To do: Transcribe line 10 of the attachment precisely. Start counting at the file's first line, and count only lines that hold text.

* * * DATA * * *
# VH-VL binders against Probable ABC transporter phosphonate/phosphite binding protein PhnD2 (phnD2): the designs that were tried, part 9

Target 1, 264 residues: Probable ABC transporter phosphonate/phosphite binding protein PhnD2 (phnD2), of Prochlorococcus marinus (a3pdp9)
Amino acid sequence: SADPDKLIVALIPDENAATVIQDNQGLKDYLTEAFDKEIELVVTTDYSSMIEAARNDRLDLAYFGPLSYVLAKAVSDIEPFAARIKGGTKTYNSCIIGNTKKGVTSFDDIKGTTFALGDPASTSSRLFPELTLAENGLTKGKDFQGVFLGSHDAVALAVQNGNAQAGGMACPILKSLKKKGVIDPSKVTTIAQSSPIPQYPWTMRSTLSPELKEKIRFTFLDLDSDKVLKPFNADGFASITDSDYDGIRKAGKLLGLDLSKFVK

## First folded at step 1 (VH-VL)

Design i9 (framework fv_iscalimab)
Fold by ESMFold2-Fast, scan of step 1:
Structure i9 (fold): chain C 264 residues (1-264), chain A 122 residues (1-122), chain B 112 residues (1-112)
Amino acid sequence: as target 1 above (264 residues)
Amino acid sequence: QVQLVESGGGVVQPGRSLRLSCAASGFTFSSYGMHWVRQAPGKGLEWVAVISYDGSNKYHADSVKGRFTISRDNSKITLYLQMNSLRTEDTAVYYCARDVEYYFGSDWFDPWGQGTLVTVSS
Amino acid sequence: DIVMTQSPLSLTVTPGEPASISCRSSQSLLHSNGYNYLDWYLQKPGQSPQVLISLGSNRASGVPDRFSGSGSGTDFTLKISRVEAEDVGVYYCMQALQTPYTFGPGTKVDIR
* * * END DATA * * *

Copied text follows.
Amino acid sequence: DIVMTQSPLSLTVTPGEPASISCRSSQSLLHSNGYNYLDWYLQKPGQSPQVLISLGSNRASGVPDRFSGSGSGTDFTLKISRVEAEDVGVYYCMQALQTPYTFGPGTKVDIR